This is the Environment Agency’s latest update in full.
- Immediately after the flooding in November 2017, the Environment Agency removed blockages and gravel that had been moved by floodwaters, as it posed an imminent risk of flooding on the River Conder and Whitley Beck.
- We removed a collapsed wall and multiple tree stumps that had fallen into Whitley Beck that risked being washed into the culvert under the village centre.
- We have undertaken a gravel survey in Galgate which showed most of the channel through the village is clear. We are currently looking at how the isolated accumulations can be removed.
- The blockage of the Old Mill Channel has been passed to Lancashire County Council as the Highway Authority.
With regards to community engagement, we are due to attend a meeting with the newly formed flood action group shortly to set up an “issues and actions” log. We will have a single point of contact from Environment Agency for the group and we will offer a ‘site walkover’ to discuss some of the key issues.
Many residents in Galgate did not receive a timely flood warning in the November flood. The flood warning was issued later than it should have been because the river gauge was under-reading until the peak of the flood due to a fault. In the days after the flood we installed a new additional sensor, to improve our flood warnings. We have also simplified the flood warning service so that the whole community is now served by just 1 flood warning area, whereas in November it was 2. In addition, we are investigating a new river gauge site for the smaller river Whitley Beck (which runs alongside Stoney Lane). This will enable us to provide a separate flood warning service for the properties at risk from Whitley Beck.
In 2015, before the flooding we had undertaken an investigation into a potential new flood risk management scheme in Galgate. A new scheme would aim to either maintain the current standard of protection offered by the existing flood defences (that are near the end of their design life), or to improve the current standard of protection. Unfortunately, our assessment concluded that even replacement of the existing scheme is currently unaffordable achieving a partnership funding score of just 54%. So without significant financial contributions from other sectors we would not be able to progress a scheme.
We are currently re-assessing this work in light of the 22 November 2017 flooding and are optimistic we can improve the partnership funding score but it is unlikely to get the 100% score required before a scheme can be fully funded by GiA. This is why alongside the appraisal work, we will be engaging with partners to try to secure the necessary financial contributions to make the scheme affordable. The Bailrigg Garden Village is one area we are looking to engage as this may provide construction and funding opportunities/efficiencies to reduce flood risk in Galgate.
Burrow Beck, South Lancaster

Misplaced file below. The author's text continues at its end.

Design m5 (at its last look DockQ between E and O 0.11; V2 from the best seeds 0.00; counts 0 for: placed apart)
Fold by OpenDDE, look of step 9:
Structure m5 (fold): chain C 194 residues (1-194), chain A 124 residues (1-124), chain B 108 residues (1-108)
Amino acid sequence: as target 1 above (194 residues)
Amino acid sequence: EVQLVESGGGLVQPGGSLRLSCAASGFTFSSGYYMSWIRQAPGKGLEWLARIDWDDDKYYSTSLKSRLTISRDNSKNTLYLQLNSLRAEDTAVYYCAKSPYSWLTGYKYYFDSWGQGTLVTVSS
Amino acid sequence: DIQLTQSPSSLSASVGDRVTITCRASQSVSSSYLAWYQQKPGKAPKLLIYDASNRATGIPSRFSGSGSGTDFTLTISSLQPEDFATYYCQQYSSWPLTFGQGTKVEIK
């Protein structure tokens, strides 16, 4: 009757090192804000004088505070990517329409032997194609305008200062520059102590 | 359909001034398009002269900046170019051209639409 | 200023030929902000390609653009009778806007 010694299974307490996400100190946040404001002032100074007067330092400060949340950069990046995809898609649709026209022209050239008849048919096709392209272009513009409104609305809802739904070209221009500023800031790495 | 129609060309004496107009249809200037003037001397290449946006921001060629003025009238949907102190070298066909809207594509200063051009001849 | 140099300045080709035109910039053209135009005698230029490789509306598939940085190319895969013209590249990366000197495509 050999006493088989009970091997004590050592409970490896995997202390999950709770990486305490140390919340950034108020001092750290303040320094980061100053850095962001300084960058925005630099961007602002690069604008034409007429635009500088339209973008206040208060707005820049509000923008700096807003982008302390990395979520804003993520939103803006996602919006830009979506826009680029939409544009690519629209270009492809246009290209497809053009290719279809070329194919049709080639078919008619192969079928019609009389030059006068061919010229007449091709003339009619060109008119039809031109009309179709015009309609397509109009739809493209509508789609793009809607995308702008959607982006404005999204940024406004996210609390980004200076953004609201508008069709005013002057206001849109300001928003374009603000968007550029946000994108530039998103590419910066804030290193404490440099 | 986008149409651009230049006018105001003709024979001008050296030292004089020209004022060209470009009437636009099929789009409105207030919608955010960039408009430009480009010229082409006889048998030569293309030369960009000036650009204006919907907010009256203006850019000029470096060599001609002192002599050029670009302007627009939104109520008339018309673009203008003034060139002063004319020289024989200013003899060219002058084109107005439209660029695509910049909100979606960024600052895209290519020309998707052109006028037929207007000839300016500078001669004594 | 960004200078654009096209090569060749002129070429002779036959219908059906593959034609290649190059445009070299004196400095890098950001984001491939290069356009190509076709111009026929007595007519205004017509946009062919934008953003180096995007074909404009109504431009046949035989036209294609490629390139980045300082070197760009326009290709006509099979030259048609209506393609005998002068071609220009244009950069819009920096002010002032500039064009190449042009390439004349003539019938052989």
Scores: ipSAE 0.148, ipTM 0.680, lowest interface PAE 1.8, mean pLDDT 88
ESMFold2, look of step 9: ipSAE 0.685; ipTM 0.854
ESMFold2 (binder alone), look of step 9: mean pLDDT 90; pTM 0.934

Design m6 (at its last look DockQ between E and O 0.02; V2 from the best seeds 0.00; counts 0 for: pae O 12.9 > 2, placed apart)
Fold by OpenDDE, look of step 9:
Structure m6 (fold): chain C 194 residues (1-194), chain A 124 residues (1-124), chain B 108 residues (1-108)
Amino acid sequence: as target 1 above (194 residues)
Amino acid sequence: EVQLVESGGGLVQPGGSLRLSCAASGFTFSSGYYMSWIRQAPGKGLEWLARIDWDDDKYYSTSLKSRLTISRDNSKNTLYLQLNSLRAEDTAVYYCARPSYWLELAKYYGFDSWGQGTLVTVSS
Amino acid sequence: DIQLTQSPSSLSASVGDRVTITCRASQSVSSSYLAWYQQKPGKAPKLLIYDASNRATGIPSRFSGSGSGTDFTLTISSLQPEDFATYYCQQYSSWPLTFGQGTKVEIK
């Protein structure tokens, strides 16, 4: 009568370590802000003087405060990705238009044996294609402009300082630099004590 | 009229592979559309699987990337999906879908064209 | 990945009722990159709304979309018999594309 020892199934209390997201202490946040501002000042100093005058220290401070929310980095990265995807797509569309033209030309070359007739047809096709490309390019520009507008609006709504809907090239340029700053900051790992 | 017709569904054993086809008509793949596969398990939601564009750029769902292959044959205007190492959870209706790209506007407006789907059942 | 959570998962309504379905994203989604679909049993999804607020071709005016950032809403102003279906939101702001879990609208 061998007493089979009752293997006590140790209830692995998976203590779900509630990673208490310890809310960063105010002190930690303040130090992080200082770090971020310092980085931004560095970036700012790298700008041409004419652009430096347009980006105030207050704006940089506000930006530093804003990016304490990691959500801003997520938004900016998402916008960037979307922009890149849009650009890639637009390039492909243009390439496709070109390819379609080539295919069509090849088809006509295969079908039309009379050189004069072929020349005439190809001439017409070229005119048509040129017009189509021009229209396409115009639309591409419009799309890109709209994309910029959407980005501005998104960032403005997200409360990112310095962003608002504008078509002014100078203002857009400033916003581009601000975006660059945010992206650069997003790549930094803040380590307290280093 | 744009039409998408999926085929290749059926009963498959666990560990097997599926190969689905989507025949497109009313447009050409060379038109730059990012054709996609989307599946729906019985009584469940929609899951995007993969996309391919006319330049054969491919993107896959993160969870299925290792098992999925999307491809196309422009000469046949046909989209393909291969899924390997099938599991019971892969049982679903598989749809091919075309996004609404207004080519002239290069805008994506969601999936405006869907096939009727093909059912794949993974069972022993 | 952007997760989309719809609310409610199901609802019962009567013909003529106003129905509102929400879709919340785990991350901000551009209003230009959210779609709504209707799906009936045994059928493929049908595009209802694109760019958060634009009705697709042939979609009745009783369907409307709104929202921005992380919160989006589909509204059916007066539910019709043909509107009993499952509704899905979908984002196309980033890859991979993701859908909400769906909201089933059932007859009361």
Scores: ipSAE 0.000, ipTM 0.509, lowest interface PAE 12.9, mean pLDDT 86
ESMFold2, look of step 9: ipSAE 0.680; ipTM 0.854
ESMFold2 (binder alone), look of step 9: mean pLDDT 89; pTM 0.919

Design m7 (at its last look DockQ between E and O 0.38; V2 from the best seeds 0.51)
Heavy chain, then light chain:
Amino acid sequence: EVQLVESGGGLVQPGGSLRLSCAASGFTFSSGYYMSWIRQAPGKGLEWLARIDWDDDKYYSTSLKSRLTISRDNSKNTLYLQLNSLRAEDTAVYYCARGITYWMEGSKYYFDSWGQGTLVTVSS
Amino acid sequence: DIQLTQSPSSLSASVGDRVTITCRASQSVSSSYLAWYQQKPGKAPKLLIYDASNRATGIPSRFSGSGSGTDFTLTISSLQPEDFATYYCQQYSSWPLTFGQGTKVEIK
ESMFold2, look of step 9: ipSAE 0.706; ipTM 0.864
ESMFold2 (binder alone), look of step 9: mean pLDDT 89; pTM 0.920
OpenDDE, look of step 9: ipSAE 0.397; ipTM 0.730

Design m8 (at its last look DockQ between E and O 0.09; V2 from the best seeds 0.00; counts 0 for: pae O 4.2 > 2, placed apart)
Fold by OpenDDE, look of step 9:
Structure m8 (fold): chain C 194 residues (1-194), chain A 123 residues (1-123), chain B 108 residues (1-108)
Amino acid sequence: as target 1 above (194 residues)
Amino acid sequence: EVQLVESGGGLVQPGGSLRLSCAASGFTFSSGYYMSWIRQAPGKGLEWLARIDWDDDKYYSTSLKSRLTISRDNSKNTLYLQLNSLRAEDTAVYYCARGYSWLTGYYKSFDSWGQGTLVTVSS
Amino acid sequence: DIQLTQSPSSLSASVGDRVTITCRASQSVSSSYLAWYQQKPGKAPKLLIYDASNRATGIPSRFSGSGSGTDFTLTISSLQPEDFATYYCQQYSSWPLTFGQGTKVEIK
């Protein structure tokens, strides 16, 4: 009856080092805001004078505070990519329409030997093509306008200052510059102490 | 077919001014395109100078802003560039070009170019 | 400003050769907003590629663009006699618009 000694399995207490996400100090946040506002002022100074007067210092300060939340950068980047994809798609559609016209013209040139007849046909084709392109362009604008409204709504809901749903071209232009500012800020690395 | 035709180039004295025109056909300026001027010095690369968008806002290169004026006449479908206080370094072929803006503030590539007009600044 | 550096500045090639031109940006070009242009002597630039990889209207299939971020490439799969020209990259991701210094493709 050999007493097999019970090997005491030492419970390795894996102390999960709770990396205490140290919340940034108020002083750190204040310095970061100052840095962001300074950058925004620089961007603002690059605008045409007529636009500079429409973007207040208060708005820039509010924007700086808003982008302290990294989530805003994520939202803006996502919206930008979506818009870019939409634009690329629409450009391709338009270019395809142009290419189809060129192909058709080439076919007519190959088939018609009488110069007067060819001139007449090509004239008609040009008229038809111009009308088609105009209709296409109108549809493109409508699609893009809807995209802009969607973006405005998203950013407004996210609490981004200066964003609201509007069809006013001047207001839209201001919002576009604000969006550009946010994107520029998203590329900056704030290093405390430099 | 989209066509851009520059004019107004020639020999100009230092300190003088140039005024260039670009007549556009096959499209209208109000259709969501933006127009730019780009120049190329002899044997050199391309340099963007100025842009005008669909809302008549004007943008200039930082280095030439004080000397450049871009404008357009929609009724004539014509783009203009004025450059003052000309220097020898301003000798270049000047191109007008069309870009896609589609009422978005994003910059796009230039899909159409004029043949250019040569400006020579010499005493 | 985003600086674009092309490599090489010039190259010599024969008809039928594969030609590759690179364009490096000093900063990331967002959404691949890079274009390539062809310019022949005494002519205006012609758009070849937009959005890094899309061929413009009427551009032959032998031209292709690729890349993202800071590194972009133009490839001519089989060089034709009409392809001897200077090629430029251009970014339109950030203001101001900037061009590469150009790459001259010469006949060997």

- Immediately after the flooding in 2017, we removed blockages, including a collapsed wall upstream of Bowerham Road.
- We carried out inspections of flood defence assets to ensure integrity and to identify any repair or improvement works required.
- In January 2018 an inspection of in river structures at the rear of properties along Colchester Avenue was carried out as this was believed to be a contributing factor to the flooding. We found no concerns and all fences and bridges are above the level where they would affect flow.
- The effectiveness of removing gravel from under the bridge at Bowerham Road is being investigated and, if required, is scheduled for August/September 2018.
- Improvements to the embankment along Cranwell Avenue are scheduled for August 2018, including slight raising and levelling to remove the low spots where floodwater escaped from the channel.
- Routine maintenance is programmed for September 2018 and will include the cutting back of vegetation in the channel and on the raised defences, plus removal of any in-channel blockages.
With regards to community engagement, the Environment Agency are due to attend a ‘site walkover’ in July with members of the LA1 4 Flood Action Group. Similar to Galgate, an “issues and actions” log will be set up to work in co-ordination with the single EA point of contact approach.
Following the flooding in November 2017, we have accelerated appraisal work of long term options to reduce flood risk from Burrow Beck, South Lancaster. This work will examine flood risk from all sources in the area and will consider a wide range of options available to us to manage flood risk. Each option will be assessed in terms of feasibility, affordability and acceptability to partners and the community. If viable options are identified, then more detailed appraisal and design work will be carried out with the ultimate aim of building a scheme to reduce flood risk from all sources. Early indicators suggest that there will be a significant funding gap that will need to be filled to make a scheme affordable. We will also be engaging with partners to identify potential financial contributions.
We are also working with Lancaster City Council and Lancashire County Council to assist the 2 most at risk homes on Canterbury Avenue. These properties are most frequently and significantly affected by flooding when it occurs. We are working to fund some property level protection measures that will significantly improve their protection and offer some peace of mind for the residents whilst we investigate longer term solutions.
The Environment Agency, together with Risk Management Authority partners, are keen to work with all existing and emerging community groups to write Community Emergency Plans and support flood resilience within communities.